In the physics of materials, we usually assume that every material is homogeneous. However, in several cases, this is not completely true: there are usually small parts of other materials inside (whose average size $s$ is very small compared to the characteristic size of the "main" material). This implies a variation of some physical properties. The goal of the homogenization theory is to derive, when $s$ tends to zero, a limit model corresponding to some homogeneous material, which accurately describes the physical properties of our "main" material.
More precisely, the model concerns the electrical conductivity of a material with randomly distributed heterogeneities. The conductivity satisfies an elliptic differential equation whose numerical analysis is difficult due to the parameter $s$. This is why we are interested by the asymptotic when $s$ tends to zero, by answering the following questions :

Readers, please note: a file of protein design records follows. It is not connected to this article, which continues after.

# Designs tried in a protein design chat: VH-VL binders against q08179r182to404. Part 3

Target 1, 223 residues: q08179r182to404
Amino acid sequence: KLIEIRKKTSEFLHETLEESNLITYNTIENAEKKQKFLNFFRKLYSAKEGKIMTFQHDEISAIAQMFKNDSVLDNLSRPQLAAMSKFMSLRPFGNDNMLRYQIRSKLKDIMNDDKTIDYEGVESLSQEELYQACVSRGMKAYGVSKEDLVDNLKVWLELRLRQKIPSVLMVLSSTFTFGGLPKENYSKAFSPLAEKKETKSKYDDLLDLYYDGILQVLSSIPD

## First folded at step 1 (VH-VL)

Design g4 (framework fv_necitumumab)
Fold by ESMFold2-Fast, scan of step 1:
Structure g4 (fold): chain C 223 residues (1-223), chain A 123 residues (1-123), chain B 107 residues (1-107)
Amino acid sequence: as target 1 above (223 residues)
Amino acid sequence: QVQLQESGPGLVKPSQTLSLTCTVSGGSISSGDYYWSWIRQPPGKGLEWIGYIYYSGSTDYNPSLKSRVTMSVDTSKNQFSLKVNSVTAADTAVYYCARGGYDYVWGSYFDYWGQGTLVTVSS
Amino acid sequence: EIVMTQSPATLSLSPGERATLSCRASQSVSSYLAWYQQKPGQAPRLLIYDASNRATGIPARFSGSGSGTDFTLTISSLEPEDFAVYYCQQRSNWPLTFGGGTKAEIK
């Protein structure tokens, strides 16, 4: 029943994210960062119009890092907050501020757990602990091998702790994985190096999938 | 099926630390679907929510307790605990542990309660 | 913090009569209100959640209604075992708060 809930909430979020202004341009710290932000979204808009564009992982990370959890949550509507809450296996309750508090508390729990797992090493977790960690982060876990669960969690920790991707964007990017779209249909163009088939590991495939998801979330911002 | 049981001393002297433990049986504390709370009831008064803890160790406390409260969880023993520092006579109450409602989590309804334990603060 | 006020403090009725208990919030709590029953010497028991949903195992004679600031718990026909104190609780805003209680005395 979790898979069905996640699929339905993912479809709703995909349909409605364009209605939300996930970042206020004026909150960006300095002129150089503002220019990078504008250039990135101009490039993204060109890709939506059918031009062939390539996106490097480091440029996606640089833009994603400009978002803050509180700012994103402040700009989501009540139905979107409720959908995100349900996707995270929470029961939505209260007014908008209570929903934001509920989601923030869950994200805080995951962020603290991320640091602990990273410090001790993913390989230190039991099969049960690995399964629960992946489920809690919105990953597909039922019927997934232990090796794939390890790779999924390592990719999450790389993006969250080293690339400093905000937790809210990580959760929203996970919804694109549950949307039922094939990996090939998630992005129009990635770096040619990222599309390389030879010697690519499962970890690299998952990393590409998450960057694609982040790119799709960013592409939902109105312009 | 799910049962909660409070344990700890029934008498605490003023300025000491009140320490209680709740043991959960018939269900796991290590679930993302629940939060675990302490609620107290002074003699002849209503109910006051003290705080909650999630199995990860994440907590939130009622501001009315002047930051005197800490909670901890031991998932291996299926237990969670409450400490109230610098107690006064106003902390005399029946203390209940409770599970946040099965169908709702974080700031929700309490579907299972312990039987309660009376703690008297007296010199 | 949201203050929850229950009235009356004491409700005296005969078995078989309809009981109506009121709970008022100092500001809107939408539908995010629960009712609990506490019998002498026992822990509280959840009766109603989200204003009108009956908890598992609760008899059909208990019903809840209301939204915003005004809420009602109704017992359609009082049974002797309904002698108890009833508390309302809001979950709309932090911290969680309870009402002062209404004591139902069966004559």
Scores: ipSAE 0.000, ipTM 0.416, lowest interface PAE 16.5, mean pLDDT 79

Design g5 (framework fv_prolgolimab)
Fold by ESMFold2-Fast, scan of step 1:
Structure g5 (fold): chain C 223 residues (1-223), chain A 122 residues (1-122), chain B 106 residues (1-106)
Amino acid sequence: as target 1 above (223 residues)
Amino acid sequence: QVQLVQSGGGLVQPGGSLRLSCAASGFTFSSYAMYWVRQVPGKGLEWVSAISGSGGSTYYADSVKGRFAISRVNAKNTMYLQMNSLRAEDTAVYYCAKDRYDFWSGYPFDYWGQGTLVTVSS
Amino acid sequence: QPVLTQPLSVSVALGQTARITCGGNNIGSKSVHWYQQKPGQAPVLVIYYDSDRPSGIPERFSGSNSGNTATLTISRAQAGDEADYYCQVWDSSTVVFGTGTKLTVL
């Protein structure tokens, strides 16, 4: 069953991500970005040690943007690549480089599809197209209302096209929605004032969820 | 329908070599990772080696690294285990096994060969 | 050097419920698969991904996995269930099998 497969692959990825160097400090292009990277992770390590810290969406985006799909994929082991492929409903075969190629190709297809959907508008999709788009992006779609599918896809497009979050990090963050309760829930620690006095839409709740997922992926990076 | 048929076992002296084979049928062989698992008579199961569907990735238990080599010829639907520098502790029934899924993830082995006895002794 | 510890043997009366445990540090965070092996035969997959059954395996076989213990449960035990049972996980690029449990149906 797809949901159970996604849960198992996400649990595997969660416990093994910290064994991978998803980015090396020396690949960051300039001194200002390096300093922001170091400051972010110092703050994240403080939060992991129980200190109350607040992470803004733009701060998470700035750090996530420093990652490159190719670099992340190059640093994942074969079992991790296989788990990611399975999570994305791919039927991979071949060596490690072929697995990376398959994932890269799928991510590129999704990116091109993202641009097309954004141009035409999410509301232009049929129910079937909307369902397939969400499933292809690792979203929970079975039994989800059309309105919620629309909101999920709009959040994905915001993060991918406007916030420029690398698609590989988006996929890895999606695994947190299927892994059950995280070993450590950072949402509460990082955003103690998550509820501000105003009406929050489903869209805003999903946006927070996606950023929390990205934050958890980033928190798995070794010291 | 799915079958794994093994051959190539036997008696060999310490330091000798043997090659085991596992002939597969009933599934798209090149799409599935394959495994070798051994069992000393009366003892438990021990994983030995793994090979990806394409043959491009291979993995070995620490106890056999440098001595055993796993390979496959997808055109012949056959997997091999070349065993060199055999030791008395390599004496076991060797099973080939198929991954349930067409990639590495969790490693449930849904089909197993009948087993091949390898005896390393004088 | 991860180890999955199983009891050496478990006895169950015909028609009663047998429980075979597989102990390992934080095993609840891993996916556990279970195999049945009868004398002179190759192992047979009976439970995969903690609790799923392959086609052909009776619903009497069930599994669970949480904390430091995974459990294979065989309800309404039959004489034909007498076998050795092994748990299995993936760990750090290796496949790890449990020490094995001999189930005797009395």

1) What is the limit of the solution when $s$ goes to 0? Can we identify the problem solved by the limit?
2) Which kind of materiel do we get at the limit?
Firstly, we investigate those issues in the particular case of a one-dimensional material. In this case, the elliptic equation is reduced to a second order ODE and the limit can be obtained by a direct computation.
Secondly, we give a generalization of those results in higher dimensions.
Finally, I will talk about the representative volume element approximation, which is a useful tool to get the solution of the asymptotic problem.